- Almost two months after Pacific Gas & Electric announced it would close the Diablo Canyon nuclear facility and replace its generation with renewables, storage and efficiency, the utility has formally filed a plan on how it will move ahead, the Los Angeles Times reports.
- Because it will take years to replace the nuclear plant's 2,240 MW of carbon-free power, PG&E said it intends to continue operating Diablo Canyon until the end of its licenses in 2024 and 2025.
- Since announcing its plan, the utility has hosted public outreach sessions, and said it is continuing discussions with several groups including Community Choice Aggregation providers, "with the goal of reaching potential solutions."
PG&E has formally filed its plan to replace the Diablo Canyon facility with a mix of clean energy resources, but indicated that it has not found common ground with all stakeholders just yet.
Parties to the joint proposal include an electrical workers union, Friends of the Earth, Natural Resources Defense Council and others.
"The members of this diverse coalition believe this joint proposal represents the most appropriate and responsible path forward. It supports the state's energy vision and ensures the orderly replacement of nuclear power with other GHG-free resources while supporting employees and the community," PG&E Electric President Geisha Williams said in a statement.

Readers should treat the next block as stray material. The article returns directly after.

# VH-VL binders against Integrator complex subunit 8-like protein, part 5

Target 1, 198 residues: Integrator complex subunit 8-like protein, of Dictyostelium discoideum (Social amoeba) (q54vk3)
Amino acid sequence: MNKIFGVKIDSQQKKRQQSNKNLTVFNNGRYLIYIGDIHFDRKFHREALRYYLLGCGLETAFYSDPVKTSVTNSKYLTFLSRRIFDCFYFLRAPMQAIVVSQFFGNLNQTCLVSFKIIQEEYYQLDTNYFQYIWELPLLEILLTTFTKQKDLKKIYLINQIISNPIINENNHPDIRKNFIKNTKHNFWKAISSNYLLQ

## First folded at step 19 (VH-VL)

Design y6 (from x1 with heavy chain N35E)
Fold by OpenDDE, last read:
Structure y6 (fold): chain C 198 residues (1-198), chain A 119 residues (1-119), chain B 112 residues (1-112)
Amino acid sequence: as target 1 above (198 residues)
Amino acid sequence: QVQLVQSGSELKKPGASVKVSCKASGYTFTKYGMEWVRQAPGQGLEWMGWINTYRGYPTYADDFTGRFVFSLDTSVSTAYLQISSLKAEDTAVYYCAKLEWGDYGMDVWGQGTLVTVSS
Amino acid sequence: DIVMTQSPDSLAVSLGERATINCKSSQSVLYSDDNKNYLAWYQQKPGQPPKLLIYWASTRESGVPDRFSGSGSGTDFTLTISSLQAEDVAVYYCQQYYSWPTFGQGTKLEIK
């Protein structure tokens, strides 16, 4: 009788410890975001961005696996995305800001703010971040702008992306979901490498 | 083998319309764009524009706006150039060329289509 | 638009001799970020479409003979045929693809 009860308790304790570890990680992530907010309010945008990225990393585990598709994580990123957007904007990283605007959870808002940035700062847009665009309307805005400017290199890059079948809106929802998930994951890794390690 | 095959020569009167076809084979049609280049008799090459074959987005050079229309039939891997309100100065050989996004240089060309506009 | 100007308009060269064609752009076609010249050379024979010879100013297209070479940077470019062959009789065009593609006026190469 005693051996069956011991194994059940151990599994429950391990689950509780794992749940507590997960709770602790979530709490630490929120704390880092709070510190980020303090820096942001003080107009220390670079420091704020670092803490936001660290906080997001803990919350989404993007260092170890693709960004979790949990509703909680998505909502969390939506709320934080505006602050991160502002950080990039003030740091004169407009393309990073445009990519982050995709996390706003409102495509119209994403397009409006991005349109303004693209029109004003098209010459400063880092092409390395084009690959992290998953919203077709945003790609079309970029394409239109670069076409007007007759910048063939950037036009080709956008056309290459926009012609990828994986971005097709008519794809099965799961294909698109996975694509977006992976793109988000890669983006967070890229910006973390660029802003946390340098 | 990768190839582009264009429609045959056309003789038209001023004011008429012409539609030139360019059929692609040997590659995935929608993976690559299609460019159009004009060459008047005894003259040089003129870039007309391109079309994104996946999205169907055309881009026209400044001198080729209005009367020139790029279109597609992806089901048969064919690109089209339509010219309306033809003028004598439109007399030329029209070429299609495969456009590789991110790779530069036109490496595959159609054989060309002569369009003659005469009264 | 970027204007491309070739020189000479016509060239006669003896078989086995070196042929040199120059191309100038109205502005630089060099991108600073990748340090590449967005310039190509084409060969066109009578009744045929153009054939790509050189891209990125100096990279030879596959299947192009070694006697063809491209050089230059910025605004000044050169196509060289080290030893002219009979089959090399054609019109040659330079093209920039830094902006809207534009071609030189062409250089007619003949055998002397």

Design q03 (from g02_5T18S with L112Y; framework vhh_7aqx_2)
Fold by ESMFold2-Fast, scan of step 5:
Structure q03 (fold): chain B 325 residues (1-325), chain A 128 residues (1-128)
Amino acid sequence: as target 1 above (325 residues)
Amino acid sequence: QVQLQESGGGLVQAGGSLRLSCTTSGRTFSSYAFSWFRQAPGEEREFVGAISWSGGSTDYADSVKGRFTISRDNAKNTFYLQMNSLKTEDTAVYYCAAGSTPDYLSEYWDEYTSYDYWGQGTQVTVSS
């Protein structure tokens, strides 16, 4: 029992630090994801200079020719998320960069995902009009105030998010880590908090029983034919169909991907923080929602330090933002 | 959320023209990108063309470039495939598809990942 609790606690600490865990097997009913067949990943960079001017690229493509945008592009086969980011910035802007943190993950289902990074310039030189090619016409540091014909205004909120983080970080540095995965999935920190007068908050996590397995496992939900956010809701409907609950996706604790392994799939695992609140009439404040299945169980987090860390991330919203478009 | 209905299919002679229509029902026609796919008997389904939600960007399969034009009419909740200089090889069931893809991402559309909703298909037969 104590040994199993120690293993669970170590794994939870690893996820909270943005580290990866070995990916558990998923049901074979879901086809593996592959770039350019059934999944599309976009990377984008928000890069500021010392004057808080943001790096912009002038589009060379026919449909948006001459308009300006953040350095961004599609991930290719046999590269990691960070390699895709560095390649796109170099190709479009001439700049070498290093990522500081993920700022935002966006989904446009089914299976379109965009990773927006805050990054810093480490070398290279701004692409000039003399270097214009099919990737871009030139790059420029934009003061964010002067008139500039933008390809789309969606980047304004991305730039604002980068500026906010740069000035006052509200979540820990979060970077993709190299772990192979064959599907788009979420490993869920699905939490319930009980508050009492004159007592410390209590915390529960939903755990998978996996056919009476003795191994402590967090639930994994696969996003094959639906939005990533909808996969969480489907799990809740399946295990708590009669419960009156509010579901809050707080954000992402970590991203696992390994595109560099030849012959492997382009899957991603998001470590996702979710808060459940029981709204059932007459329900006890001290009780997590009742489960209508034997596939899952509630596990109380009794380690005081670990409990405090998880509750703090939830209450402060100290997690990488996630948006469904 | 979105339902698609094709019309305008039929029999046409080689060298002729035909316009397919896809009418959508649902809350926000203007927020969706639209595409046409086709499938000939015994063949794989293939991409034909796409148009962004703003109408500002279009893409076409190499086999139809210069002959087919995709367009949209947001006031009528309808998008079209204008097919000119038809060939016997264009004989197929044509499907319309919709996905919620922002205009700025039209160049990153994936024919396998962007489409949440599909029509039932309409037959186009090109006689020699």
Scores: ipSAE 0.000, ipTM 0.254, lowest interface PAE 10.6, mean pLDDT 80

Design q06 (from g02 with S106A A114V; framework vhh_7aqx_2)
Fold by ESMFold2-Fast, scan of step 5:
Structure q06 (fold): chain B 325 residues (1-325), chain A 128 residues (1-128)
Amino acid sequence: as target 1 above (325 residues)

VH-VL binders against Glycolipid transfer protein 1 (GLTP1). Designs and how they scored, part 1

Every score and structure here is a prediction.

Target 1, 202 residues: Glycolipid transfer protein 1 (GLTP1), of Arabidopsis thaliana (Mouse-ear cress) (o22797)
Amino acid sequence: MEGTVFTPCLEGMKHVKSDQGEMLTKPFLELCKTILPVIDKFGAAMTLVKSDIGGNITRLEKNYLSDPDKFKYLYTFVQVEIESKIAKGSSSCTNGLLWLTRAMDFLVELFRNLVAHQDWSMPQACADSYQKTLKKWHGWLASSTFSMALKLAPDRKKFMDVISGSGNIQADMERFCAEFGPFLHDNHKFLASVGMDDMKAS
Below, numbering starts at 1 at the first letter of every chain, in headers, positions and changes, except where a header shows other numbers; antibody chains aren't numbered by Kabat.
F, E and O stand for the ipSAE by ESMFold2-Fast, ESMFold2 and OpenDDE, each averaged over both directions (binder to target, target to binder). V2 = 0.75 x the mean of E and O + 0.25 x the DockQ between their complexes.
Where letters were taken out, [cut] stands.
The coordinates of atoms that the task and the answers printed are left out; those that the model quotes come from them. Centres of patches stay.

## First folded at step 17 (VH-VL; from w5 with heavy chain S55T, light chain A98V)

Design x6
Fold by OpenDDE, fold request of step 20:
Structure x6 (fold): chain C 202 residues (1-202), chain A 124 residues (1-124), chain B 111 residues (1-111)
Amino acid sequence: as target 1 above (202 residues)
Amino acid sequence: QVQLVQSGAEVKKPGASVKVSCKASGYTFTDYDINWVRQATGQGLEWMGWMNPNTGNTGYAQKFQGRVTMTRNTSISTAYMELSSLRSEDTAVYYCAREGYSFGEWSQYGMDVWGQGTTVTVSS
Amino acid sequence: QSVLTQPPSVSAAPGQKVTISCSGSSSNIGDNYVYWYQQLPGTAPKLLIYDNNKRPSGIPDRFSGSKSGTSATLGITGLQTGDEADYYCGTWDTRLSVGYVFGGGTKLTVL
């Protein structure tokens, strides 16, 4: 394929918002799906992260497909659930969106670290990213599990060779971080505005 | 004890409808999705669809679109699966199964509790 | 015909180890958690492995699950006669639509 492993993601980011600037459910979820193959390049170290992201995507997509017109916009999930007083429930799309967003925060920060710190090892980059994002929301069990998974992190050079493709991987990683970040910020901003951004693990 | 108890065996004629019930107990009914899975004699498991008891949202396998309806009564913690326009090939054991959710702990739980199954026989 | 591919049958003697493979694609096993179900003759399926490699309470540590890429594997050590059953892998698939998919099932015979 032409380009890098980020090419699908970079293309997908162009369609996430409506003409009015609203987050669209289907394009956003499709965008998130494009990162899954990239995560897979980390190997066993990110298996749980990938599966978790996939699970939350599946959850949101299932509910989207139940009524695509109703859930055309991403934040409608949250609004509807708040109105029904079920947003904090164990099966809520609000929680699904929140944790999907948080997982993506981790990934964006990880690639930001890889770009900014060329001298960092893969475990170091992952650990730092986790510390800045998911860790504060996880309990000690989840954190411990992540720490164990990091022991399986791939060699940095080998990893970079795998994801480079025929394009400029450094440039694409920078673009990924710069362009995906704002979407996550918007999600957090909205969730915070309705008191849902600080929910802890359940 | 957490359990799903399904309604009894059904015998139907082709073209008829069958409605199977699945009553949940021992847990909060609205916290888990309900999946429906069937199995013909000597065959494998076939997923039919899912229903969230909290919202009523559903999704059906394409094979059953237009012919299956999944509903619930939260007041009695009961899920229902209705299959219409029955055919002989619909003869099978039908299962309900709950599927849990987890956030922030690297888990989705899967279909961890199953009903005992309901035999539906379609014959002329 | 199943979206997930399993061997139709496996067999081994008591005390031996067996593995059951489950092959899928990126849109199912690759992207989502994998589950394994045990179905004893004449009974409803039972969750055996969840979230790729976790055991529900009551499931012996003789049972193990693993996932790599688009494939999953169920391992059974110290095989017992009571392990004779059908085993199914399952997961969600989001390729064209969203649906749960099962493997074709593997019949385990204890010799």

But "additional discussions with several select parties" are still ongoing, the utility said, including Community Choice Aggregation providers, the County of San Luis Obispo and the San Luis Coastal Unified School District.
A copy of the proposal can be found here. It formally lays out the three tranches of resources the utility intends to procure, including 2,000 gross GWh of efficiency to be installed by the end of 2024. The second group of resources includes a competitive solicitation for 2,000 GWh of carbon-free energy for delivery in 2025-2030.
The final resource set includes a voluntary 55% renewable portfolio standard - 5% above the 2030 RPS mandate in Senate Bill 350. PG&E said the commitment would start in 2031.
As part of the joint proposal, PG&E would be authorized to recover approximately $53 million dollars it spent on the license renewal process for Diablo Canyon. PG&E also requested the CPUC approve a new two-way balancing account to ensure the plant's book value is depreciated to zero and the costs are fully recovered in rates by the time Diablo Canyon ceases operations.
The plant's licenses will expire Nov. 2, 2024, and Aug. 26, 2025.